Amazon #PRIMEDAY book savings WOW! #AmazonPrime


Prime Day, 2018 has begun. Technically, it is Tuesday, July 17, but it started on the afternoon of Monday, July 16.

Amazon is obviously getting huge traffic right now, so if their website is a little quirky, just be patient or try again later.

Compared to previous Amazon Prime Days, I like this one MUCH, MUCH BETTER.


Because this year it looks like Amazon wants to sell millions and millions of BOOKS (even more than usual) on Prime Day.

Both print books and Kindle eBooks.

I even saw offers to save money on my books this year, which was nice.

Although my books didn’t appear to be discounted when I checked the current price, I did notice a GREAT SAVINGS opportunity.

First, I’ll show you where to find the SAVINGS for eligible PRINT books:

  • Look to the right of the book cover, on the Amazon product page, just above the description.
  • Look for something like, Save $5.00 on orders of $20.00. Next to it, look for 1 Applicable Promotion to learn more.
  • Of course, it’s Prime Day, so it’s for Amazon Prime customers and Prime eligible products (my books are eligible).
  • You can find this in blue in the picture below.

Now I’ll show you where to find the SAVINGS for eligible KINDLE books:

  • Look at the right side of the Amazon product page, just below the price.
  • Look for something like, Prime Day Promo. Click See Details to learn more.
  • You might get a percentage of the purchase price credited toward your next Kindle eBook (but only for your first eligible purchase).
  • Of course, it’s Prime Day, so it’s for Amazon Prime customers.
  • You can find this in blue in the picture below.
  • My self-publishing boxed set already happens to be on sale for 50% off today (4 books in one). Fortunately, I had remembered to schedule a Countdown Deal for Amazon Prime Day this year.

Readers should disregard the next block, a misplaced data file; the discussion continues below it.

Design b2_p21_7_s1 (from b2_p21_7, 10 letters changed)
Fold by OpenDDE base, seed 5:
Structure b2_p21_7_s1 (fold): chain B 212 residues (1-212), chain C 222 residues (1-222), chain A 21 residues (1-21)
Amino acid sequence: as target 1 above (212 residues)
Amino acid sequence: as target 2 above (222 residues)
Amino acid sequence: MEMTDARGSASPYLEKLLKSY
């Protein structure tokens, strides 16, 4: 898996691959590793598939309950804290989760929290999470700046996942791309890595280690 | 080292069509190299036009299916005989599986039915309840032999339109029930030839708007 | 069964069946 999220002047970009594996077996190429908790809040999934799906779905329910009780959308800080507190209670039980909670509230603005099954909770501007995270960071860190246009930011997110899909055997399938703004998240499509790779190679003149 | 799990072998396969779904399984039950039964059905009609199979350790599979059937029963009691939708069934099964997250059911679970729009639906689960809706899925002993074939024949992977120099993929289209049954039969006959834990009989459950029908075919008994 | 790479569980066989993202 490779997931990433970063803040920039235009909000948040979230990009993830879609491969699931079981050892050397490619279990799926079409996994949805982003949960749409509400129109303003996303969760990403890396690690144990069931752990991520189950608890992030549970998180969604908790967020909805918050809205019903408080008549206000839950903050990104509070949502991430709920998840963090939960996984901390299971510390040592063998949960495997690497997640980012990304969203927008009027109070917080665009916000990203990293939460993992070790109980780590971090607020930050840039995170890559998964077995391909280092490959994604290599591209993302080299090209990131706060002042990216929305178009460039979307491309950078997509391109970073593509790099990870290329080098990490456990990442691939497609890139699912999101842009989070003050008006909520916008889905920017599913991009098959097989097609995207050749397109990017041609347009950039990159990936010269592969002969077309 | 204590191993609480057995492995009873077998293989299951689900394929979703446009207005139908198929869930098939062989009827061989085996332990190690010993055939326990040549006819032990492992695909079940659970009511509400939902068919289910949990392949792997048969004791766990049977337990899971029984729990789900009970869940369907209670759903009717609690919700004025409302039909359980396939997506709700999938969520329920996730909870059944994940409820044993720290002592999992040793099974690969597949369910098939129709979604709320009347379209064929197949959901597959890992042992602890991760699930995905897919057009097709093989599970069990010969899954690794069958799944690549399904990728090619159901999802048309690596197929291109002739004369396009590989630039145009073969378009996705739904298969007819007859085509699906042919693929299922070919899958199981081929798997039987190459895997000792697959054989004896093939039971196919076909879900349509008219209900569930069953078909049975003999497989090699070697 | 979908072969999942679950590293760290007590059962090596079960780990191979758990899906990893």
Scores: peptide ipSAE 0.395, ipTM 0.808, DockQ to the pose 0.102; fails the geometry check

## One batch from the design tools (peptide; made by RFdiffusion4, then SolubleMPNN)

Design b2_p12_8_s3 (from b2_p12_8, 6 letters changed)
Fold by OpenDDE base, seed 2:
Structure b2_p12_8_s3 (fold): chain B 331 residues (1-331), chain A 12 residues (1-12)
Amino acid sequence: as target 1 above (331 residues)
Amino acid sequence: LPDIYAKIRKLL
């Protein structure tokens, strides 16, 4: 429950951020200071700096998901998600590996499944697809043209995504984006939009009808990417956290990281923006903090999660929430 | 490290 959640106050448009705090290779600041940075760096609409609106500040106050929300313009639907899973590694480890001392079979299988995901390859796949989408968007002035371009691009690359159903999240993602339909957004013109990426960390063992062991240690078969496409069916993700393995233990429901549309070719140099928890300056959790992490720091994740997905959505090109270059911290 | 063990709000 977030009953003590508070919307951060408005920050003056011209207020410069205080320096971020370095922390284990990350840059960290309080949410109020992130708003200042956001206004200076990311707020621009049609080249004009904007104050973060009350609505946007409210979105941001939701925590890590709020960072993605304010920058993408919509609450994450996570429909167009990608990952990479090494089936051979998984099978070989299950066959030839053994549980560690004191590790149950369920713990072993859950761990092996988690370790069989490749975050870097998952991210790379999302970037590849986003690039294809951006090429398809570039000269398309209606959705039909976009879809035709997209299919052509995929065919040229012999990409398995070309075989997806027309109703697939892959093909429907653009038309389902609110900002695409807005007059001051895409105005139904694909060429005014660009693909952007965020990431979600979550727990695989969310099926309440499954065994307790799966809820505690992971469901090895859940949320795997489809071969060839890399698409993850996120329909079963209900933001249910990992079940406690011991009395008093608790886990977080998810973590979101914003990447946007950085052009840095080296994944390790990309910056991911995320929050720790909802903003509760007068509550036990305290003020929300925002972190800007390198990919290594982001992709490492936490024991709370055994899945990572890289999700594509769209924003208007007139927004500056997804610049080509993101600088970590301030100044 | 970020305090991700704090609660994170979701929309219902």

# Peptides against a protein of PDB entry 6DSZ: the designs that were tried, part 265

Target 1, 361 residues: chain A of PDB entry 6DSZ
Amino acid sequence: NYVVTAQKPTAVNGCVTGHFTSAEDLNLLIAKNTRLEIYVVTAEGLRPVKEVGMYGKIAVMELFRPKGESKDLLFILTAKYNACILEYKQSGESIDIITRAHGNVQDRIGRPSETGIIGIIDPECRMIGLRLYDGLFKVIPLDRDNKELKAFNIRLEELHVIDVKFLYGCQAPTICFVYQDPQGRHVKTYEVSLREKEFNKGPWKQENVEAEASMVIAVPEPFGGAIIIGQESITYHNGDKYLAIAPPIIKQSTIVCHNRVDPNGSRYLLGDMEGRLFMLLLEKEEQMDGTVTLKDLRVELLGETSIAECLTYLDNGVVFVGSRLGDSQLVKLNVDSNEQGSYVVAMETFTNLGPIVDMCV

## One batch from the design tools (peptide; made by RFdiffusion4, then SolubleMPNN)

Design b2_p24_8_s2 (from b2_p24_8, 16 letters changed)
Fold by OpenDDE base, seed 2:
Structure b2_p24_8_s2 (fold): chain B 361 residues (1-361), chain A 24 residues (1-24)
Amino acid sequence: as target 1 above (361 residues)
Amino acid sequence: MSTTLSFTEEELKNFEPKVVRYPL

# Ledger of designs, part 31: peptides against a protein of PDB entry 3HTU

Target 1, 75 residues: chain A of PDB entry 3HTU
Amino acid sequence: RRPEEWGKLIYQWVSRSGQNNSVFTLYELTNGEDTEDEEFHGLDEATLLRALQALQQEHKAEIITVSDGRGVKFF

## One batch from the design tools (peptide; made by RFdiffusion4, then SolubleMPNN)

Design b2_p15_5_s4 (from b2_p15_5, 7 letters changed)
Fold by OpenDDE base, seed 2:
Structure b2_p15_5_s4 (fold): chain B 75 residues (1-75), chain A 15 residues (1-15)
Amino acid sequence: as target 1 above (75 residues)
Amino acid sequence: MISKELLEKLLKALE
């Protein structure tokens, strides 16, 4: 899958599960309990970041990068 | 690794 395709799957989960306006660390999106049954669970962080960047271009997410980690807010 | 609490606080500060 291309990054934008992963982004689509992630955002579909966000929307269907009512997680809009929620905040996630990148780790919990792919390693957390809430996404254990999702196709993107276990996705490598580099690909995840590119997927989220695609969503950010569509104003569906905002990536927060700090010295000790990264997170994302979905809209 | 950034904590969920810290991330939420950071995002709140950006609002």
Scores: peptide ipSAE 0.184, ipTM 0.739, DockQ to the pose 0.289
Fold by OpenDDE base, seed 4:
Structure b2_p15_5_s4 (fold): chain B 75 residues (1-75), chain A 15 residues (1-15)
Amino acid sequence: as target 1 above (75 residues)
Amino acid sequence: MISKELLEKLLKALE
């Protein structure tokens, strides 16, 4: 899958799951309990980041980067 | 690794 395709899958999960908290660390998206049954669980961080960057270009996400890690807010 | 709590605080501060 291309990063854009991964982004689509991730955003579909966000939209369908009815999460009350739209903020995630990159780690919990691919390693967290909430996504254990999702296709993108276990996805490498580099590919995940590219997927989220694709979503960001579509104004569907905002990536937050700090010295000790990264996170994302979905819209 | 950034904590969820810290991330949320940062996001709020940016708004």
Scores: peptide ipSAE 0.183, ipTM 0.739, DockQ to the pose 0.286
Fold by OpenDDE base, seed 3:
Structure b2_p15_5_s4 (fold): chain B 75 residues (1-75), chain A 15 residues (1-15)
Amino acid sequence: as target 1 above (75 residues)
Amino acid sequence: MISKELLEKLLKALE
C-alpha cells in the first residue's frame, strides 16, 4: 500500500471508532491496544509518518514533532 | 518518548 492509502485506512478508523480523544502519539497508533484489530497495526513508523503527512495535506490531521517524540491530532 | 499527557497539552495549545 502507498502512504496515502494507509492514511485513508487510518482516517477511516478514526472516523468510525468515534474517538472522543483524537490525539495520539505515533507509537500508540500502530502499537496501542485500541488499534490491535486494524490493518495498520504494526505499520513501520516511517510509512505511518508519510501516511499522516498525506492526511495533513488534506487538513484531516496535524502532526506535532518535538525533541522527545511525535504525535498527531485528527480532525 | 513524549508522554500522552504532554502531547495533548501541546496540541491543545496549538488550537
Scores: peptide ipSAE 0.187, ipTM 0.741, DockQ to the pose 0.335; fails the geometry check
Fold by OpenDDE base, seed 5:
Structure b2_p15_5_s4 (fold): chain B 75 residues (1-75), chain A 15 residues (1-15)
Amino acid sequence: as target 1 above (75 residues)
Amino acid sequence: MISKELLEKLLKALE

I hope you find some great books.

Happy reading.

Tell your friends and family how to find Prime Day savings on books.

Write Happy, Be Happy.

Chris McMullen

Author of the Improve Your Math Fluency series of math workbooks and self-publishing guides

Amazon Prime Day, July 12, 2016


Tuesday, July 12, 2016 is a special sale for Amazon Prime members. It’s Amazon Prime Day.

Last year, when Amazon Prime Day made its debut, Amazon’s sales exceeded their previous Black Friday record.

It is a huge day for Amazon. It’s a huge sale for Amazon Prime members.

And many customers will be signing up for Amazon Prime memberships or trials to take advantage.

I remember waking up early in the morning last year to discover that the items I most wanted had already sold out. The most popular Kindle devices sell out fast. But there were deals going on throughout the day. When a great deal starts, you need to act fast. You can sign up for notifications, which may help.

Prime Day isn’t just about books. In fact, if you browse the offers, you’ll see all sorts of sales in other departments, and books don’t jump out at you.